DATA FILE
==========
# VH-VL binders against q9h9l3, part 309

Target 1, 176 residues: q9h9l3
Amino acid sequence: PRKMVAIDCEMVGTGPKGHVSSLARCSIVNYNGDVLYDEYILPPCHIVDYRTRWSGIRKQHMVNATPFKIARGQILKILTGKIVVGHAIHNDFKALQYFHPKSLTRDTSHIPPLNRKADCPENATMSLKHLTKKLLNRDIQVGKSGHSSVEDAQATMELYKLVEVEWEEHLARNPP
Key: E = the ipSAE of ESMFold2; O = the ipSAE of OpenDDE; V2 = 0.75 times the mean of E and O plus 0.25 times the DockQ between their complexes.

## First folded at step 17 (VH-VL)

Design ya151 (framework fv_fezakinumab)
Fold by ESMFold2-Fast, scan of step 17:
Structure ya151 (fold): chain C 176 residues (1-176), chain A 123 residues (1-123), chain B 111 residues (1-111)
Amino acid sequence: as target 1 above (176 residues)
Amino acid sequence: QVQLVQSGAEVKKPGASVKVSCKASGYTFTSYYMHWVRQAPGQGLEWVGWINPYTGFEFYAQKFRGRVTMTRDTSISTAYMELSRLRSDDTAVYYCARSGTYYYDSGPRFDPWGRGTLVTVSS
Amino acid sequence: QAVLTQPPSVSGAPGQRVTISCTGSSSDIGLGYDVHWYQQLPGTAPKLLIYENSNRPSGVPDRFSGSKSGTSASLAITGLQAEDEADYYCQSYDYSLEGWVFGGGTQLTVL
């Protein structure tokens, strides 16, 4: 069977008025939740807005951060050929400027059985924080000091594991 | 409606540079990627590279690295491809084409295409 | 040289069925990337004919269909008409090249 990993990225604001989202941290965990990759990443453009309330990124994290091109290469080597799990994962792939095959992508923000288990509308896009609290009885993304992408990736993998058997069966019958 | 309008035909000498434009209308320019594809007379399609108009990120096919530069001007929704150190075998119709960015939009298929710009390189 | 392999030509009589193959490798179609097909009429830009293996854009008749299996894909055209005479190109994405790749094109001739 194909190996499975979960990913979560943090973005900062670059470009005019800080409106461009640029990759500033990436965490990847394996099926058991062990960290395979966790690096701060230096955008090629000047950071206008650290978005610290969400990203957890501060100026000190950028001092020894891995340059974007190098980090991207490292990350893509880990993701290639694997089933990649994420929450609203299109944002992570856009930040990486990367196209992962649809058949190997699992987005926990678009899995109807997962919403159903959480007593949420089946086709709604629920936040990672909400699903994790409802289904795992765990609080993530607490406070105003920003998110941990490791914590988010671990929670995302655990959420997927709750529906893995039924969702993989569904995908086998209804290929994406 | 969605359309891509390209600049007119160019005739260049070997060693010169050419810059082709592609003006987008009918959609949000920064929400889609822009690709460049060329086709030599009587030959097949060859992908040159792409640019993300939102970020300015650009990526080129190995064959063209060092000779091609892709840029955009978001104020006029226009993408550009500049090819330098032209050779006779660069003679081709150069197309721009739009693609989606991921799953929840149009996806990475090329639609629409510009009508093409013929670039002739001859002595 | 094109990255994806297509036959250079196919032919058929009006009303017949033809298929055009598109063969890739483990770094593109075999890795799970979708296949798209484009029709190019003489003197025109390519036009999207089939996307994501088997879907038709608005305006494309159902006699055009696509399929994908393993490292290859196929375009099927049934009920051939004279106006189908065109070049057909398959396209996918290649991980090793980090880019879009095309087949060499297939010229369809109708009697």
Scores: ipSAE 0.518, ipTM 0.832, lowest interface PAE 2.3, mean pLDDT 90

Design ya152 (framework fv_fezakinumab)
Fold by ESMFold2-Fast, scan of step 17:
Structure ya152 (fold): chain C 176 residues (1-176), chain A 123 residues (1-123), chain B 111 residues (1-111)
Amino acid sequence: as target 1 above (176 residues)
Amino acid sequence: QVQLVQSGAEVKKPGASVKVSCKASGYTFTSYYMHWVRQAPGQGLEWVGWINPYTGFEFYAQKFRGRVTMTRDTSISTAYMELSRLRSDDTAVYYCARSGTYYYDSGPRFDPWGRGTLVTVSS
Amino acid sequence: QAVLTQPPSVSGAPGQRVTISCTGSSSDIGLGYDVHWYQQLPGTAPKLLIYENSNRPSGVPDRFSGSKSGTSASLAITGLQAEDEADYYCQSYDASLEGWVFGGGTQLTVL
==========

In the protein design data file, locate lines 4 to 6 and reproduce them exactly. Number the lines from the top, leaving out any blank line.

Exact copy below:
Key: E = the ipSAE of ESMFold2; O = the ipSAE of OpenDDE; V2 = 0.75 times the mean of E and O plus 0.25 times the DockQ between their complexes.

## First folded at step 17 (VH-VL)

Design ya151 (framework fv_fezakinumab)